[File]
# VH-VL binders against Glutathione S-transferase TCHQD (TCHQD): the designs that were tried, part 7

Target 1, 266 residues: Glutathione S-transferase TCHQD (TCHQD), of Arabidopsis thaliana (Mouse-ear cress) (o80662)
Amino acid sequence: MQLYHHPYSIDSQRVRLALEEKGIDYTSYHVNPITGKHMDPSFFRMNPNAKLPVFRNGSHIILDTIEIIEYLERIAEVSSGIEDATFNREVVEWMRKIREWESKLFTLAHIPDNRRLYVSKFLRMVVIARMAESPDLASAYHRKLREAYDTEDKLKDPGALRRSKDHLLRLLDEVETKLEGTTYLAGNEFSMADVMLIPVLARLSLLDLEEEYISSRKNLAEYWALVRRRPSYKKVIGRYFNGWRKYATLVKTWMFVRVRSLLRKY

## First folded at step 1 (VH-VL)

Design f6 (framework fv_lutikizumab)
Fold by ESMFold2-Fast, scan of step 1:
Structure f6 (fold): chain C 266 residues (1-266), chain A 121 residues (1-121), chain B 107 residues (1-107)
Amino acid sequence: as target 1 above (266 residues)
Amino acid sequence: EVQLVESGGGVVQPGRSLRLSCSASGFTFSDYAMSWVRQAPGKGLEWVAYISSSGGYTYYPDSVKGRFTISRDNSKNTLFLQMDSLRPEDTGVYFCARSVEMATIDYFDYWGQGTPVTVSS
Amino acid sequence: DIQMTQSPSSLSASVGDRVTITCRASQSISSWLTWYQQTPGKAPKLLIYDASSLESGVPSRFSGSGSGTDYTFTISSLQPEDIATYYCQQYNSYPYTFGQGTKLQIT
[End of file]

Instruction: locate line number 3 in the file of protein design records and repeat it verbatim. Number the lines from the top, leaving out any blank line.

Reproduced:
Amino acid sequence: MQLYHHPYSIDSQRVRLALEEKGIDYTSYHVNPITGKHMDPSFFRMNPNAKLPVFRNGSHIILDTIEIIEYLERIAEVSSGIEDATFNREVVEWMRKIREWESKLFTLAHIPDNRRLYVSKFLRMVVIARMAESPDLASAYHRKLREAYDTEDKLKDPGALRRSKDHLLRLLDEVETKLEGTTYLAGNEFSMADVMLIPVLARLSLLDLEEEYISSRKNLAEYWALVRRRPSYKKVIGRYFNGWRKYATLVKTWMFVRVRSLLRKY